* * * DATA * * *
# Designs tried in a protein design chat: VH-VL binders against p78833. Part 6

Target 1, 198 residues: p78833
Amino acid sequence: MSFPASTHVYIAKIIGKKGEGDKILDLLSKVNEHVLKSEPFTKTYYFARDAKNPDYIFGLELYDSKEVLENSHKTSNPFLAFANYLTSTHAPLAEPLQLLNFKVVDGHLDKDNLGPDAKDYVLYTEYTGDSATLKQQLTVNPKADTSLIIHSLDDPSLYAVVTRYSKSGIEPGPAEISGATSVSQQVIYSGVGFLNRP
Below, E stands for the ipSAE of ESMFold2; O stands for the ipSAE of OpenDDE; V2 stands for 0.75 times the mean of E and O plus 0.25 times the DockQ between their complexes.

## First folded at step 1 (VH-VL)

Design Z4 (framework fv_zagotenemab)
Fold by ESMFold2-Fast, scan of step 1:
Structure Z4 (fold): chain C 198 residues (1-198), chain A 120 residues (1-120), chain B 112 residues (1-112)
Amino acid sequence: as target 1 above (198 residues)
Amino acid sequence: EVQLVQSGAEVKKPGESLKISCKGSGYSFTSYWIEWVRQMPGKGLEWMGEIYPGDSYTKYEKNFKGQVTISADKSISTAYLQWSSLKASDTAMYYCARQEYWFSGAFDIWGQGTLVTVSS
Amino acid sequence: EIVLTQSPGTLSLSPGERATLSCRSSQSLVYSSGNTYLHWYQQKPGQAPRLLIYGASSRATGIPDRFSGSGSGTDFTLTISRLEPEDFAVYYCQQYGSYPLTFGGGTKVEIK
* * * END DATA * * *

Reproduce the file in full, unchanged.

# Designs tried in a protein design chat: VH-VL binders against p78833. Part 6

Target 1, 198 residues: p78833
Amino acid sequence: MSFPASTHVYIAKIIGKKGEGDKILDLLSKVNEHVLKSEPFTKTYYFARDAKNPDYIFGLELYDSKEVLENSHKTSNPFLAFANYLTSTHAPLAEPLQLLNFKVVDGHLDKDNLGPDAKDYVLYTEYTGDSATLKQQLTVNPKADTSLIIHSLDDPSLYAVVTRYSKSGIEPGPAEISGATSVSQQVIYSGVGFLNRP
Below, E stands for the ipSAE of ESMFold2; O stands for the ipSAE of OpenDDE; V2 stands for 0.75 times the mean of E and O plus 0.25 times the DockQ between their complexes.

## First folded at step 1 (VH-VL)

Design Z4 (framework fv_zagotenemab)
Fold by ESMFold2-Fast, scan of step 1:
Structure Z4 (fold): chain C 198 residues (1-198), chain A 120 residues (1-120), chain B 112 residues (1-112)
Amino acid sequence: as target 1 above (198 residues)
Amino acid sequence: EVQLVQSGAEVKKPGESLKISCKGSGYSFTSYWIEWVRQMPGKGLEWMGEIYPGDSYTKYEKNFKGQVTISADKSISTAYLQWSSLKASDTAMYYCARQEYWFSGAFDIWGQGTLVTVSS
Amino acid sequence: EIVLTQSPGTLSLSPGERATLSCRSSQSLVYSSGNTYLHWYQQKPGQAPRLLIYGASSRATGIPDRFSGSGSGTDFTLTISRLEPEDFAVYYCQQYGSYPLTFGGGTKVEIK